Rolling blackouts and extreme temperatures

Lucy Buller, Reporter

As extremely cold temperatures and snowstorms hit the week of Feb. 14, cities throughout the Midwest experienced rolling blackouts, some lasting three or more hours. According to Direct Energy, rolling blackouts are systemic, temporary power outages that help bring balance to the supply demand of electricity in the market.

On Feb. 16, over 100,000 Evergy customers in Kansas had no power, according to the company’s outage map. Electric companies like Evergy and Westar implemented the rolling blackouts on Feb. 15 hoping to avoid a larger-scale power outage. 

After temperatures remained below freezing through Wednesday, Feb. 17, the record was broken for the longest number of consecutive sub-freezing days across central and eastern Kansas, including Newton, since December of 1989, according to the National Weather Service (NWS). Wichita had a record-breaking daily high of 4 degrees on Feb. 14, breaking the previous 85-year daily record from 1936. 

The NWS wrote in their weather advisory that the hazardous conditions could impact the morning or evening commute and the dangerously cold wind chills could cause frostbite on exposed skin in as little as 10 minutes.

“I understand why this weather makes life a little more difficult for those who are experiencing the blackouts or heating issues, but I have always enjoyed the snow and cold weather is almost nostalgic,” senior Natalie Kuhn said. “This is the first time I have been able to drive in the weather and it has been great to learn.”

Winter driving can be extremely dangerous, especially if visibility is low and road conditions are bad. According to the National Highway Traffic Safety Administration (NHTSA), the key to driving safely in the snow is being smooth with the steering wheel, accelerator and brakes. Jerky movements with the wheel or controls can easily unstick the tires that grip the road, so gentle and gradual movements are the safest way to drive in inclement weather.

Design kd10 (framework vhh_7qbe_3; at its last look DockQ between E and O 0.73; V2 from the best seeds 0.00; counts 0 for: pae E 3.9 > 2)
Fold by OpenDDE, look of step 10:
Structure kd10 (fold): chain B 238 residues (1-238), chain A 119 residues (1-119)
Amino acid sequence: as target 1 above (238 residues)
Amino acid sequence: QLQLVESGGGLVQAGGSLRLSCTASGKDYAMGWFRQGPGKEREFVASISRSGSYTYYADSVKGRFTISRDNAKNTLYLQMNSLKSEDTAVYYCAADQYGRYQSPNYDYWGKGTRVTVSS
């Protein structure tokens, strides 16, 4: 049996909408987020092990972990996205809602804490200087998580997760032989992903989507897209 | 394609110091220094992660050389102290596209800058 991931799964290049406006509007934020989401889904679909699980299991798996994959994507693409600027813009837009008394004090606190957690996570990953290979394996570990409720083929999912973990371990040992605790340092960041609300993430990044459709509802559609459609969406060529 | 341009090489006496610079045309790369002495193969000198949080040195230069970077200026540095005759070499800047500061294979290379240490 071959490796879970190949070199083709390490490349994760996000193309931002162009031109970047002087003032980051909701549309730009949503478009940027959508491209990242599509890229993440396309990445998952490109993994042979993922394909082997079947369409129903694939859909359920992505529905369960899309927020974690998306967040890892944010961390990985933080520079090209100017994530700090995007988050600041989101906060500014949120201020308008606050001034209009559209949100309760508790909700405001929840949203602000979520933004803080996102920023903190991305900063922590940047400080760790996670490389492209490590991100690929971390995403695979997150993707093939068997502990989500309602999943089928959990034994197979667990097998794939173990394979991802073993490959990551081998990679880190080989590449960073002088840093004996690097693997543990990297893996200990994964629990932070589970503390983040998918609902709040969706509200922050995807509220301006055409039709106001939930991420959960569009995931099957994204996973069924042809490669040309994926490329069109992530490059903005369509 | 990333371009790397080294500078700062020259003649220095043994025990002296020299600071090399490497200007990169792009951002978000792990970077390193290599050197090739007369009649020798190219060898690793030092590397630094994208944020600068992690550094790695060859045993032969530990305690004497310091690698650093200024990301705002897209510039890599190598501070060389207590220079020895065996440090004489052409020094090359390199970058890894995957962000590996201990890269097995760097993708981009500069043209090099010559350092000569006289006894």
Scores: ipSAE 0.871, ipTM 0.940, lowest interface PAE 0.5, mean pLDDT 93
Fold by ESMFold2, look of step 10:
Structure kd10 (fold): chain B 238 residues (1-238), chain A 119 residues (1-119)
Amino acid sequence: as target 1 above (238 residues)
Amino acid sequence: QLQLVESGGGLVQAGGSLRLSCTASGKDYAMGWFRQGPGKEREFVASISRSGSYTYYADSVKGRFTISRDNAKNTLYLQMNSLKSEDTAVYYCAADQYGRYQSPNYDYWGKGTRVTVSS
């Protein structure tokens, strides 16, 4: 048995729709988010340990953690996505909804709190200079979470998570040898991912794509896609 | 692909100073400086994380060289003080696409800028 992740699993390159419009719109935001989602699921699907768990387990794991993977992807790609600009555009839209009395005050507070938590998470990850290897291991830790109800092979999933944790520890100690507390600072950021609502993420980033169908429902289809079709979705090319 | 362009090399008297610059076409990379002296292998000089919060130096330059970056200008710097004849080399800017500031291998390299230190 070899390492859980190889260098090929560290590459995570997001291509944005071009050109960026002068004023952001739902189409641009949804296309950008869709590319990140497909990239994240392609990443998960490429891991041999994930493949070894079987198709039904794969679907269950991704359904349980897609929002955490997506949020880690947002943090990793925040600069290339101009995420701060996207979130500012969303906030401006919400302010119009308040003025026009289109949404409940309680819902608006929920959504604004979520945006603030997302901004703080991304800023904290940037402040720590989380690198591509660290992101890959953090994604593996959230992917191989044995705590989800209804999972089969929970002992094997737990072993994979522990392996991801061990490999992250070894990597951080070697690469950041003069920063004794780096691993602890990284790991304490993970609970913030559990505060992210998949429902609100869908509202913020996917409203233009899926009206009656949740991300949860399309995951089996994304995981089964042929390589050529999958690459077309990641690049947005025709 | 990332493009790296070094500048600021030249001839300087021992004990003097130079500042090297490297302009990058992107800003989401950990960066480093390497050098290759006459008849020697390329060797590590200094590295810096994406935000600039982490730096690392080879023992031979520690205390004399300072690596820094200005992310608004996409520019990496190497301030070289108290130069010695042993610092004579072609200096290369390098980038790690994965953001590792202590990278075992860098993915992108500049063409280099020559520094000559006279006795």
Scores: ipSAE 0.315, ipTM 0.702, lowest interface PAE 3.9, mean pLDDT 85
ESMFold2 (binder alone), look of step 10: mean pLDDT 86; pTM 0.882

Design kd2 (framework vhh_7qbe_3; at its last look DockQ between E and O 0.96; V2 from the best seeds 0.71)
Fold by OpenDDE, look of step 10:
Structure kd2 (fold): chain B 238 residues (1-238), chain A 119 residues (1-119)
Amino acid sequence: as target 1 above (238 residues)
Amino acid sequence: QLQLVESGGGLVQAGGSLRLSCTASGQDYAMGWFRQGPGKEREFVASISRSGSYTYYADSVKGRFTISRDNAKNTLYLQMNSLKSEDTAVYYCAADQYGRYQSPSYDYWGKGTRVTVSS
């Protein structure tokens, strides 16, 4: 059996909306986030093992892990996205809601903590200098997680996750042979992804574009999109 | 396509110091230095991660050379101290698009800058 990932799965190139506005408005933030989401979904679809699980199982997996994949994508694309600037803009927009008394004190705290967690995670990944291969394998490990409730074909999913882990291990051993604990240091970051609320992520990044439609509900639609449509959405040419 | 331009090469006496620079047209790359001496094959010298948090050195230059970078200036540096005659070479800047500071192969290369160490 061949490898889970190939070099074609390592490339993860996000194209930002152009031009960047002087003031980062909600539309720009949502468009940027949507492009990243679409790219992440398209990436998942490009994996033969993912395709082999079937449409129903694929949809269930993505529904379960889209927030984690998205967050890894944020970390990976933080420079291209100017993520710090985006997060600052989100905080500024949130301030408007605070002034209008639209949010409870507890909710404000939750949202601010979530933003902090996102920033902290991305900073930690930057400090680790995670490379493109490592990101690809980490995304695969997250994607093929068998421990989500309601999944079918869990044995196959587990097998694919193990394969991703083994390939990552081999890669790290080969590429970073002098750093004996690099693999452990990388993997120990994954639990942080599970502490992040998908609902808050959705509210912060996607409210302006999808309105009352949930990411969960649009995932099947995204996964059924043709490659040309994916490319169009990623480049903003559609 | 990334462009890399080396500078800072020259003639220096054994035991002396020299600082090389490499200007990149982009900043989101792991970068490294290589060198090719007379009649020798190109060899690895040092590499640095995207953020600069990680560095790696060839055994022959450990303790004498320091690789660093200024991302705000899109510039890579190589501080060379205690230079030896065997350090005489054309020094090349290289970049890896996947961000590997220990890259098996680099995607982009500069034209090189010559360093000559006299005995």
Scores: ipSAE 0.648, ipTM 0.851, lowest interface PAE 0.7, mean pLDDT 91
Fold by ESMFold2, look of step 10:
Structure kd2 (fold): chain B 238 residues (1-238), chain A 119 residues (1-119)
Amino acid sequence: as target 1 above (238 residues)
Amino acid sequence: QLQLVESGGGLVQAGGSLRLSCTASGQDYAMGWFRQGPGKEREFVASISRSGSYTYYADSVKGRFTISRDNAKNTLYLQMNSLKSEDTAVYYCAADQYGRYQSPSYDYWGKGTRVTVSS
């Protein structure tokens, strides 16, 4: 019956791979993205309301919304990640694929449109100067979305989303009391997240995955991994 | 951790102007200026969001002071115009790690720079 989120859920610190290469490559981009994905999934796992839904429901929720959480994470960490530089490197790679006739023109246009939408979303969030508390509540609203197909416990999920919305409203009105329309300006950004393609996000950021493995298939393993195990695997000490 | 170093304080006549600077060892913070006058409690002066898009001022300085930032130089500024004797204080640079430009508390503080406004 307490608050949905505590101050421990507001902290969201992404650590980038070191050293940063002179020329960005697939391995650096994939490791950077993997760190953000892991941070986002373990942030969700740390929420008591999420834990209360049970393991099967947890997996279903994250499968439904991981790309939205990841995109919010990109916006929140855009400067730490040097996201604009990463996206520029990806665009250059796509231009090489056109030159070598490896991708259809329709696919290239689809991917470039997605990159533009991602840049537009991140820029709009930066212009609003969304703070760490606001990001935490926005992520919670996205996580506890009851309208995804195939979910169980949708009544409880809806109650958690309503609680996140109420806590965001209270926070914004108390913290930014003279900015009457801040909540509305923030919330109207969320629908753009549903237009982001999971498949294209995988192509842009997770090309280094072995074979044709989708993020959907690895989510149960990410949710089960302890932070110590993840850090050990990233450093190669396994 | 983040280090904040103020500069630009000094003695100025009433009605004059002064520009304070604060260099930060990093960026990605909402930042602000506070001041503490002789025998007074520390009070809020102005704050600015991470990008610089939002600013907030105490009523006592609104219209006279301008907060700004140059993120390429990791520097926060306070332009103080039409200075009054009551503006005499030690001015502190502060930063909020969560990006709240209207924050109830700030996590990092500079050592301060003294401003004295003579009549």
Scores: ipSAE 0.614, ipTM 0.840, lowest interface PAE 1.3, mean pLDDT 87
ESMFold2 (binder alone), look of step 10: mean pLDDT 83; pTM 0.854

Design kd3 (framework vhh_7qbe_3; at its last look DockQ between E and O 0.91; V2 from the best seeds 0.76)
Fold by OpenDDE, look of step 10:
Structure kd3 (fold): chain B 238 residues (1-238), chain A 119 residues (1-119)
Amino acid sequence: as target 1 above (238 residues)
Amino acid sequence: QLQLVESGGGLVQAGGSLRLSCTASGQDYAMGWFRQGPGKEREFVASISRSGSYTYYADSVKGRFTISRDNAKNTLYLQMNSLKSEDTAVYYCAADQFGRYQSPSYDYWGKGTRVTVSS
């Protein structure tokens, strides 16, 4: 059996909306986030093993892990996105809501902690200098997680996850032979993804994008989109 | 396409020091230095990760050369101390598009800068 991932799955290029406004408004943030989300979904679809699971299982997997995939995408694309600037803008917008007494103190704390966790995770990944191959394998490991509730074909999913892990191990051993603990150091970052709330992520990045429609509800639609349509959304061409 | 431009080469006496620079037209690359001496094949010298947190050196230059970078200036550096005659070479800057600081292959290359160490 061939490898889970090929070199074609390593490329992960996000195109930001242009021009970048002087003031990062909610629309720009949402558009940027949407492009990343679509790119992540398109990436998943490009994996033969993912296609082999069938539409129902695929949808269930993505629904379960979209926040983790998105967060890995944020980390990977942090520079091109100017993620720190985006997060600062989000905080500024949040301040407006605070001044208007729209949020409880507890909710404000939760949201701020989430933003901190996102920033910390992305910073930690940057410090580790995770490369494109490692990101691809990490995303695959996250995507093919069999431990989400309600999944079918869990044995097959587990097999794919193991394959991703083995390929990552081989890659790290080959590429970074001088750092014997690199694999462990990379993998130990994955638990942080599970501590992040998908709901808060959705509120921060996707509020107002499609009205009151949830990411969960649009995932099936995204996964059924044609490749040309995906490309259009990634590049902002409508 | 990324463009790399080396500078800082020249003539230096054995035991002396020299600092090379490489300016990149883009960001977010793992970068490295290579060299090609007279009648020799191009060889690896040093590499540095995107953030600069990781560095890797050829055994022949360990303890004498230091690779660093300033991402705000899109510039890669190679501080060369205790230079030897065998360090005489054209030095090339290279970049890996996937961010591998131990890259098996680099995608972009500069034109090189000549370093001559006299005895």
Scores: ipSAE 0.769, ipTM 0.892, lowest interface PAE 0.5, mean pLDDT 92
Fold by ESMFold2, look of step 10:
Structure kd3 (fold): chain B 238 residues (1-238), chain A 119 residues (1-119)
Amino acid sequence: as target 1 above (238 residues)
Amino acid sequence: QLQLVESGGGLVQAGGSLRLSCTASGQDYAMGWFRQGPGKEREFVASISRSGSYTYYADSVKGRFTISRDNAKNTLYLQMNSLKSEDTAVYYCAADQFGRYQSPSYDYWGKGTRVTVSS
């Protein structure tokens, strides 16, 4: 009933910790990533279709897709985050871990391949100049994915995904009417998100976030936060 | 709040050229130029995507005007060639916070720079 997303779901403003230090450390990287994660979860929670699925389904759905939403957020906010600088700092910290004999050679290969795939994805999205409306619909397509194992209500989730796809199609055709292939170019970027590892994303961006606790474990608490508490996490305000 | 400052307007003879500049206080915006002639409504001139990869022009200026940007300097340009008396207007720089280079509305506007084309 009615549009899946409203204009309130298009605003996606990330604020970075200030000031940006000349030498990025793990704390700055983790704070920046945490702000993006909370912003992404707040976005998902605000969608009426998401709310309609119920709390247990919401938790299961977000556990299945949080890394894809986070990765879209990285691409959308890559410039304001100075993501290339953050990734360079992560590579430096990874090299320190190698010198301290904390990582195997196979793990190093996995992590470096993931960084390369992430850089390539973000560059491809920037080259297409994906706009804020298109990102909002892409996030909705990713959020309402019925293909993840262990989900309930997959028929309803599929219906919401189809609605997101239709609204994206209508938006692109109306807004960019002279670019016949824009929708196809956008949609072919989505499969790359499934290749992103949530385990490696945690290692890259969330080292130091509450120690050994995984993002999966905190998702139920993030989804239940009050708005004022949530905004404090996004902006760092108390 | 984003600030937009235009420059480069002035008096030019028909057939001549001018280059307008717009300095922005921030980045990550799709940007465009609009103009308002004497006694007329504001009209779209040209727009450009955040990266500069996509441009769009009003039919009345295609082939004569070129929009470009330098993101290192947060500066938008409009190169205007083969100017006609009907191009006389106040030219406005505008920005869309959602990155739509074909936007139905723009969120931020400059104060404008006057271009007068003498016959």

“Having cold temperatures like we have had really makes me thankful that I do not live in an area where cold weather like that is considered normal. My power went out for a really short period of time but it really did not affect me or my activities throughout the day,” sophomore Sarah Musser said. “It was really nice to get to see snow and have it stay around for a while though.”

A survey of 83 NHS students showed that 45% have never liked cold weather, 33% normally like it, and 22% had other responses. 66% of the students’ opinions on cold weather have not changed because of the subzero temperatures, but 26% have changed their minds after the record-breaking cold weather. Only four of the students surveyed experienced a loss of power at some point during the rolling blackouts, though two more said they knew family members who had lost power.  

“The cold weather has made our house colder, but that is not necessarily a bad thing. Since the house is a bit chillier, everyone gets to be a bit more cozy and snuggled up when there isn’t anything to do,” freshman Erik Kaufman said. “I think the biggest thing I dislike about the cold is when it is so cold, everything becomes dry, then the wind will just bite into your skin instead of a nice chill.”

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